Hitting the Chinese buffet at eleven at night went better than any other part of the evening. I think we both felt a little weird going there in the same clothes we wore to the prom, but we didn’t have anything to change into but our costumes.
So yeah, we were overdressed.
On the whole though, it went better than any other part of the night — no burnt food, no bloodthirsty maniacs, just the two of us.
The next few days were surreal. I got called back both by the police and FBI for details. Haley did too. My dad, a psychologist who specialized in children and teenagers, got called all weekend by parents who wanted advice. Even more called his office.
And then there was the media.
If you were hoping to get completely sensationalized coverage of the event, you couldn’t come up with anything better. People freak out about drugs, threats to their children, and celebrities. So what we had was a teenager, driven crazy by drugs, and turned into a slavering, man-eating ape-thing. Then we had the Heroes League (us!), teenage descendants of well known heroes, stopping him, and disappearing before the police arrived.
The only way it could have pushed more buttons would have been by bringing in racism or terrorists.
Compound that with the on-going national “discussion” (if by discussion, you mean shouting matches on talk shows) about power juice, the social implications of it getting out, the effects on international security of “rogue” countries having more metahumans in their armed forces, the continuing search for the person who leaked the material, and we got a media circus.
The only reason it wasn’t even worse was because Grand Lake wasn’t the only place with problems — just the most visible.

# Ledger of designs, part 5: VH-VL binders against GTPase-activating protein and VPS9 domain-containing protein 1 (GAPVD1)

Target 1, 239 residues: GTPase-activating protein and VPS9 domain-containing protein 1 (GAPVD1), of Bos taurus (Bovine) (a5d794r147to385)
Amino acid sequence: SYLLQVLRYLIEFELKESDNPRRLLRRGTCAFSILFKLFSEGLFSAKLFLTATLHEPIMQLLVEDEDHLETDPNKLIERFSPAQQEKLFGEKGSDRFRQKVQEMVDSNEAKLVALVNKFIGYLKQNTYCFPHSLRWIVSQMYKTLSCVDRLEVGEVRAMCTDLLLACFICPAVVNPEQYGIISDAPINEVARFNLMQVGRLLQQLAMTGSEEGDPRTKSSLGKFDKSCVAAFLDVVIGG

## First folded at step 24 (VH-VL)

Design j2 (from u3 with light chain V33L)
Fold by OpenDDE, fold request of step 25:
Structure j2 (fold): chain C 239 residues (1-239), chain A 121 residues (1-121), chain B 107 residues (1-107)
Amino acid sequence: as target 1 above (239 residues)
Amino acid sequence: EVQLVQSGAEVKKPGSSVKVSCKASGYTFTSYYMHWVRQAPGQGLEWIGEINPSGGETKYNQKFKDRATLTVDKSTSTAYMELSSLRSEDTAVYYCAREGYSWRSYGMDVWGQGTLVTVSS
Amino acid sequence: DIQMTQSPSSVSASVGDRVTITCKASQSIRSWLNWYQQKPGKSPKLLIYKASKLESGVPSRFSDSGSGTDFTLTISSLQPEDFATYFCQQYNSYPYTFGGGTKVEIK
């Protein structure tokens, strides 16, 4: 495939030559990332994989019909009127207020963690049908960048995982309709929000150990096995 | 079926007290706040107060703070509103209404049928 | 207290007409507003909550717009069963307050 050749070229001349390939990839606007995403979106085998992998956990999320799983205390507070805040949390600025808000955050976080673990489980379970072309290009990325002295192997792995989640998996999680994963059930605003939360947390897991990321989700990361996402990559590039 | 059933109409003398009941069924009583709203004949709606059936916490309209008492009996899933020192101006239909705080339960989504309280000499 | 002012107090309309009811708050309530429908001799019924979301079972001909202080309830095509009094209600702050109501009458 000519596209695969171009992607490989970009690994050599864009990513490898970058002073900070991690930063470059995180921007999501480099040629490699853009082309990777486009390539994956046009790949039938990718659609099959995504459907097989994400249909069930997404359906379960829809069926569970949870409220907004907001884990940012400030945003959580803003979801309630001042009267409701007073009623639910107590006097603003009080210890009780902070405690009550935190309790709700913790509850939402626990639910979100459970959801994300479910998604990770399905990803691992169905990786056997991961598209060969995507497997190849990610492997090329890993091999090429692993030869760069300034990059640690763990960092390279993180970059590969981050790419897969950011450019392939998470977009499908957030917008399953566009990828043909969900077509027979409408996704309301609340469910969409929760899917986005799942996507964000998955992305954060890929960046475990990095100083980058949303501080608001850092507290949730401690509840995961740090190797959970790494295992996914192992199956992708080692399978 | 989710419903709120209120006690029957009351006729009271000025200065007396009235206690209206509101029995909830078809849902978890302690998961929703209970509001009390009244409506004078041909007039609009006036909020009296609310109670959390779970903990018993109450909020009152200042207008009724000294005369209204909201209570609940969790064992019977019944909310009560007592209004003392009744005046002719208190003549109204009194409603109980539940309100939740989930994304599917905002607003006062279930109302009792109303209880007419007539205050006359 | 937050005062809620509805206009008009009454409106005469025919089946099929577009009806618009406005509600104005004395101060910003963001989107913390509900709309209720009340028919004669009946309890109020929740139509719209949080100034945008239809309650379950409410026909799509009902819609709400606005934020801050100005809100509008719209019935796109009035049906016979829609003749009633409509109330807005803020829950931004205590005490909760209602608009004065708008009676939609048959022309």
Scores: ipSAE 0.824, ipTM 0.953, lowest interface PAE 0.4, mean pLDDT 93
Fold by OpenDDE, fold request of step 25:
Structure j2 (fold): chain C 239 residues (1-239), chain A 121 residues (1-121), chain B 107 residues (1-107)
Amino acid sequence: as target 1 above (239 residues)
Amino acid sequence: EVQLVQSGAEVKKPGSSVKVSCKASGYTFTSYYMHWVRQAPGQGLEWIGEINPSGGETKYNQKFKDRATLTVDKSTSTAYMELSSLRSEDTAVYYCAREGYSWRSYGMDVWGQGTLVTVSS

I barely watched the news, and even I’d heard about some talk radio host who’d been quoted as saying people should be tested for powers, and quarantined if they had the potential. Almost everyone thought he was a nutjob, but he wasn’t the only nutjob getting quoted in the media.
Meanwhile, our home phone got more than its share of reporters calling. Isaac Lim had advised me not to do any interviews, and to my parents’ relief, I didn’t.
That didn’t stop reporters from calling my dad though. Local stations called partly because he’d written about teenagers and post traumatic stress disorder, and partly because he was my dad. National programs called because their local representatives had seen him on TV in Grand Lake. Most of them used it as a route to asking about me, but enough of them actually talked about PTSD that he did several interviews anyway.
On Tuesday, in the middle of all that, I met Chris Cannon, and rode with him in his Honda Civic to his grandparents’ house — sort of.
Technically we never entered his grandparents’ house. Chris parked one street over in the same subdivision. The houses had as much character as the houses near Haley’s — big, new homes that were almost indistinguishable.
We walked across the lawn between two houses that differed from each other only because one had a pool, crossing into Chris’ grandparents’ backyard.
Chris’ grandmother lived in a hundred year old, white farmhouse, the kind with two stories and a wide, wrap-around porch. A large, red, storage shed, or possibly a small barn, stood on the edge of the property.